The likelihood that this year's Democratic Party platform will support same-sex marriage and condemn the Defense of Marriage Act creates as bright a culture war line as one could wish with the Republicans, for whom the sanctity of the Old-Time Nuptuality has long been an article of partisan faith. In 2008, their platform had this to say under the heading of "Preserving Traditional Marriage":
Because our children’s future is best preserved within the traditional understanding of marriage, we call for a constitutional amendment that fully protects marriage as a union of a man and a woman, so that judges cannot make other arrangements equivalent to it. In the absence of a national amendment, we support the right of the people of the various states to affirm traditional marriage through state initiatives.
Does anyone expect this year's GOP platform to dial it back?
Whatever the political consequences, there's seems to be little question that the Democrats do have or will soon have a majority of Americans on their side. As with the movements to secure equal rights for African Americans and women, so gay rights moves inexorably forward, as well they should. How, then, should we deal with religious refusals to get with the program?
As usual, Ross Douthat offers the readers of the New York Times little help in thinking this through. In last Sunday's column, "Defining Religious Liberty Down," Douthat takes the position that because the free exercise of religion involves more than freedom of worship, religious objectors to the HHS contraception mandate or Chick-Fil-A's opposition to gay marriage should be accommodated, not condemned. But, says he, the "Western leadership class" (i.e. Times readers) doesn't really respect religious liberty and ought to stop paying lip service to it.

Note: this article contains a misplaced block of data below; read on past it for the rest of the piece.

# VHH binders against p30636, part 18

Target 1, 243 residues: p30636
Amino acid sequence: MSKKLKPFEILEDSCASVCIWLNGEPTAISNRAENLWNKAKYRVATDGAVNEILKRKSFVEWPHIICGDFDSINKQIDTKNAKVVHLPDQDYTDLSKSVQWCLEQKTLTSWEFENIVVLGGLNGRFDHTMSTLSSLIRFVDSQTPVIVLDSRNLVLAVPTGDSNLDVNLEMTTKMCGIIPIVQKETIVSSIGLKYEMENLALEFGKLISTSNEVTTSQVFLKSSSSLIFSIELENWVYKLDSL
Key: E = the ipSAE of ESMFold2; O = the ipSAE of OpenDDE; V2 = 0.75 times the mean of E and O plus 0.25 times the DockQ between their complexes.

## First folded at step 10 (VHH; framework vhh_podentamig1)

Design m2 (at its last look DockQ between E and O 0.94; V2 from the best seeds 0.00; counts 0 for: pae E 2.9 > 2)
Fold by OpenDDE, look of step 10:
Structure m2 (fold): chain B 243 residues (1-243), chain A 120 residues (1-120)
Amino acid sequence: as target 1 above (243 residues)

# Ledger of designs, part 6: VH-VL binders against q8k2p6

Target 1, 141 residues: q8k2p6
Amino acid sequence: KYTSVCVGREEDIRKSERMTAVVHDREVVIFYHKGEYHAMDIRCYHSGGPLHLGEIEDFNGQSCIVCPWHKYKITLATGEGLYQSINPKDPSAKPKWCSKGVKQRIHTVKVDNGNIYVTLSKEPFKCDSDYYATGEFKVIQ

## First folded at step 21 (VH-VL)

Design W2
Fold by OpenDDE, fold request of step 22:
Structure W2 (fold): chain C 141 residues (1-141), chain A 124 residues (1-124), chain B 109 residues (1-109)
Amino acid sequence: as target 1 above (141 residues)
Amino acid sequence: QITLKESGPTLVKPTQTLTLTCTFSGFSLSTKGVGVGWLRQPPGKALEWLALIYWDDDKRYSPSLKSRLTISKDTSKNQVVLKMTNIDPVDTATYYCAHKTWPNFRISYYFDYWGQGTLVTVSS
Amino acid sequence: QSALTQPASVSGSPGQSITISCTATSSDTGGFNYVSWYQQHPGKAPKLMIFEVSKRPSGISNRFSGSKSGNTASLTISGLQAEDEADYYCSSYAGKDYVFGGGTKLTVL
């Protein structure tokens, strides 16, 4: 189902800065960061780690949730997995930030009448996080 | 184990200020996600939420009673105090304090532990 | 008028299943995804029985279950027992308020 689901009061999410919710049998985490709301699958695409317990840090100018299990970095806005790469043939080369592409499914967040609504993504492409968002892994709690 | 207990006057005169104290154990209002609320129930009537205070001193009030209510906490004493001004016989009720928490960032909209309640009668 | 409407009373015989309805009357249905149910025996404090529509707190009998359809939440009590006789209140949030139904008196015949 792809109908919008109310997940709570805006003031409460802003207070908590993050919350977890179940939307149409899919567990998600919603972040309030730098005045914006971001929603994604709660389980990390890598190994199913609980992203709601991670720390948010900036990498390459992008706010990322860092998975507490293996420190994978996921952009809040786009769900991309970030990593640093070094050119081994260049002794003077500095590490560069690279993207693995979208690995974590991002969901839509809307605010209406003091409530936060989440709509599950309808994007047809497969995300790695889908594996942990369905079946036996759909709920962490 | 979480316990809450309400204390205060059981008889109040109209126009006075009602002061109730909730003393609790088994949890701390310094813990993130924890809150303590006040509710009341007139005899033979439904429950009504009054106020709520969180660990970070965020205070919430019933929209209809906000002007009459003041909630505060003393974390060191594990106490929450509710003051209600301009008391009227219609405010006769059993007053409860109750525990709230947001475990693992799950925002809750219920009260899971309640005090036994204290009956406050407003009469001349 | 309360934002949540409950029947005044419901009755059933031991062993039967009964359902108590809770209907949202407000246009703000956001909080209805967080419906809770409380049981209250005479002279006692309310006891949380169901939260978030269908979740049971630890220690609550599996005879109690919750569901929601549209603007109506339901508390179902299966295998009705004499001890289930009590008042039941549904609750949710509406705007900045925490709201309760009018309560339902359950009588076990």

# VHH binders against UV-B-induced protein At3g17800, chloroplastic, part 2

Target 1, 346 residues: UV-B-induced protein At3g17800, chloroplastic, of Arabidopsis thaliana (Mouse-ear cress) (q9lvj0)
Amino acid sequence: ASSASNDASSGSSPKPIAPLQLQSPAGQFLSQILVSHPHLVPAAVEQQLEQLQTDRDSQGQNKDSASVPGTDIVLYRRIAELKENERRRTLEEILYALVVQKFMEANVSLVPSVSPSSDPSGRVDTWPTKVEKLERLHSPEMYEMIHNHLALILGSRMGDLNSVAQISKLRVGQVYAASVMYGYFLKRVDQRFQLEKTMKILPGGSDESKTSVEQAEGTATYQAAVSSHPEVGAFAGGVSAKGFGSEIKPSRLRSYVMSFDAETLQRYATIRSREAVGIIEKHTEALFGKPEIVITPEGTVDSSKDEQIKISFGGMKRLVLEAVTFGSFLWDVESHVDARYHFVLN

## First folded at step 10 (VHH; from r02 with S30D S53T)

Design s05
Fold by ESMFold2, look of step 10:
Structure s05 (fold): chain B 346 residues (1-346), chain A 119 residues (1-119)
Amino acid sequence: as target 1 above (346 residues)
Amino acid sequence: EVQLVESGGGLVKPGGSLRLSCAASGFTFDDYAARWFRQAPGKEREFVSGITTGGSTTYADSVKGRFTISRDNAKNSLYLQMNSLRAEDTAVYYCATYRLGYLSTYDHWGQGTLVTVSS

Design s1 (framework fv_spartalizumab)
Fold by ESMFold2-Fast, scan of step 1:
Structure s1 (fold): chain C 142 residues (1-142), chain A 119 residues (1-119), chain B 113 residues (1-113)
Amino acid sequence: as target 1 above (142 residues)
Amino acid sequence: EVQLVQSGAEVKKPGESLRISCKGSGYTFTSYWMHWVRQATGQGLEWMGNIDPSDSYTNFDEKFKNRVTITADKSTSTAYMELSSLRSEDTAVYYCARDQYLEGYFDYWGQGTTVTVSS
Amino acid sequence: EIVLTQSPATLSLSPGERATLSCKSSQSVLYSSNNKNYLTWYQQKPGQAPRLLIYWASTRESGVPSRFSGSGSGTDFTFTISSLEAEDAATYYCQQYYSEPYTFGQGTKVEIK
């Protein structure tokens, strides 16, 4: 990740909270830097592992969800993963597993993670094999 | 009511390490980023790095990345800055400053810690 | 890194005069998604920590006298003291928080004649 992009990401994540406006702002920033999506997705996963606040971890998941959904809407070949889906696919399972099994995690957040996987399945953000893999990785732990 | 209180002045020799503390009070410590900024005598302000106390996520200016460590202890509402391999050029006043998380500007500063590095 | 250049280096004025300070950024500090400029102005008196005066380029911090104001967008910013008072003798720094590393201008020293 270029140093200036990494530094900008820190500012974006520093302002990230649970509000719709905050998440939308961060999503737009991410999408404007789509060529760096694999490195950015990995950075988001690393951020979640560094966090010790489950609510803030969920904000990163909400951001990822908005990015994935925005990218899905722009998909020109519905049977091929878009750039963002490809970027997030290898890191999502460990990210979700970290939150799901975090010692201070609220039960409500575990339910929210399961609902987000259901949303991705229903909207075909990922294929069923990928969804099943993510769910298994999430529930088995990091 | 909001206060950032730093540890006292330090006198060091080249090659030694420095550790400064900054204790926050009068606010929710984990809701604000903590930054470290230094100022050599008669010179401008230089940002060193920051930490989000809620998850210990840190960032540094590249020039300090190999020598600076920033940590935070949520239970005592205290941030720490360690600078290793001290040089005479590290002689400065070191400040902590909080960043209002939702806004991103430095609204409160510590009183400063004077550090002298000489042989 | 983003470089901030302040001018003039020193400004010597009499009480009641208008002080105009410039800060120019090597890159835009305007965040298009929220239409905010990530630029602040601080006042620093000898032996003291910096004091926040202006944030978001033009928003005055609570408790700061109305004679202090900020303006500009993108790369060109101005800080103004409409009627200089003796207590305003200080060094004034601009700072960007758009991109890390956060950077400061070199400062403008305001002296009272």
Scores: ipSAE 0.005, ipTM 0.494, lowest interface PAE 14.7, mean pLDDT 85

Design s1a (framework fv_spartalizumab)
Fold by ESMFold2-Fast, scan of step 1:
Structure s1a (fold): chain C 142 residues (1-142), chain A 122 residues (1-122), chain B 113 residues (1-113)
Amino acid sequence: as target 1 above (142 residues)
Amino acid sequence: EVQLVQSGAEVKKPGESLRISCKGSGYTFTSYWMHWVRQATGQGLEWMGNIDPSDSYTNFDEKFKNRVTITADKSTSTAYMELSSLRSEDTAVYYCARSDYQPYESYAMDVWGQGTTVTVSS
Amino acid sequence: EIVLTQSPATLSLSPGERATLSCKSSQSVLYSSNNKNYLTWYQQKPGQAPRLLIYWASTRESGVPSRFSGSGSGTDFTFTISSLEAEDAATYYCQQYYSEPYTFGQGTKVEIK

Douthat does concede that religious liberty doesn't entitle cannibalistic sects to eat their neighbors. But what about a tougher issue, like the religious liberty to racially discriminate. Does Douthat think that Bob Jones University v. United States, wherein the Supreme Court said it was OK for the IRS to remove Bob Jones' tax exemption for racially discriminating, was wrongly decided?
It is not easy to decide how to respect liberty in the face of changing social norms--norms that sometimes even Douthat himself might agree had changed for the good. If society collectively decides to guarantee the rights of gay couples, can it in good conscience underwrite religious adoption agencies that discriminate against them? How do we balance society's decision that women should have a right to free contraceptive services against a church's principled opposition to contraception?
What can be said without fear of contradiction--but which conservatives like Douthat almost never say--is that the member of the Western leadership class who did the most to tilt the legal balance away from religious liberty in America is Justice Antonin Scalia. In Employment Division v. Smith, he persuaded four other justices that the claim of a constitutional right to free exercise was null and void in the face of any neutral law of general applicability. Until then, the court was prepared to require a "compelling state interest" to overturn free exercise claims. In U.S. jurisprudence, it was Antonin Scalia who defined religious liberty down.